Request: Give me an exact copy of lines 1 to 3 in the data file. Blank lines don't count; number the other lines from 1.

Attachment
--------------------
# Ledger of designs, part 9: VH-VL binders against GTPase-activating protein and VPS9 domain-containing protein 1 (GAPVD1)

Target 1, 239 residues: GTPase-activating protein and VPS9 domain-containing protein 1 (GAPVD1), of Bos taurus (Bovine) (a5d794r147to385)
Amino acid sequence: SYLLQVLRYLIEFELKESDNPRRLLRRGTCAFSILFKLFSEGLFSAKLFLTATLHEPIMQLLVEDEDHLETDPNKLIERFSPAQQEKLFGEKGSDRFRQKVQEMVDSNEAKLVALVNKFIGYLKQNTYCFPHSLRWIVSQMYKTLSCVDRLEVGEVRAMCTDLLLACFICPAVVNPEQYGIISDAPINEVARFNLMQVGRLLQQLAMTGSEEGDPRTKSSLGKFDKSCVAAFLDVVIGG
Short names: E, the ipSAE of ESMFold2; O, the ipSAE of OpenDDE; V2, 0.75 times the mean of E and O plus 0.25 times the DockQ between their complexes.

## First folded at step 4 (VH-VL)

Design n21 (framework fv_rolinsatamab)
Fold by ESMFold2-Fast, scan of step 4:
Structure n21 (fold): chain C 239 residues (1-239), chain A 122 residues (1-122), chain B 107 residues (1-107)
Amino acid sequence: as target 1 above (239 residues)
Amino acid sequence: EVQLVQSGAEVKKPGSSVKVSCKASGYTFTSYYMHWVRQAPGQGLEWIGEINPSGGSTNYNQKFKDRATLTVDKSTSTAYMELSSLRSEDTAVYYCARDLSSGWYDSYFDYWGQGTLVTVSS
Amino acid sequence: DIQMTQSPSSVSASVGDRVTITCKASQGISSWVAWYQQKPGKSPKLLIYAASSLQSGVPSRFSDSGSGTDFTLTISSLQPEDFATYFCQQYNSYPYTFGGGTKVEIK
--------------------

# Ledger of designs, part 9: VH-VL binders against GTPase-activating protein and VPS9 domain-containing protein 1 (GAPVD1)

Target 1, 239 residues: GTPase-activating protein and VPS9 domain-containing protein 1 (GAPVD1), of Bos taurus (Bovine) (a5d794r147to385)
Amino acid sequence: SYLLQVLRYLIEFELKESDNPRRLLRRGTCAFSILFKLFSEGLFSAKLFLTATLHEPIMQLLVEDEDHLETDPNKLIERFSPAQQEKLFGEKGSDRFRQKVQEMVDSNEAKLVALVNKFIGYLKQNTYCFPHSLRWIVSQMYKTLSCVDRLEVGEVRAMCTDLLLACFICPAVVNPEQYGIISDAPINEVARFNLMQVGRLLQQLAMTGSEEGDPRTKSSLGKFDKSCVAAFLDVVIGG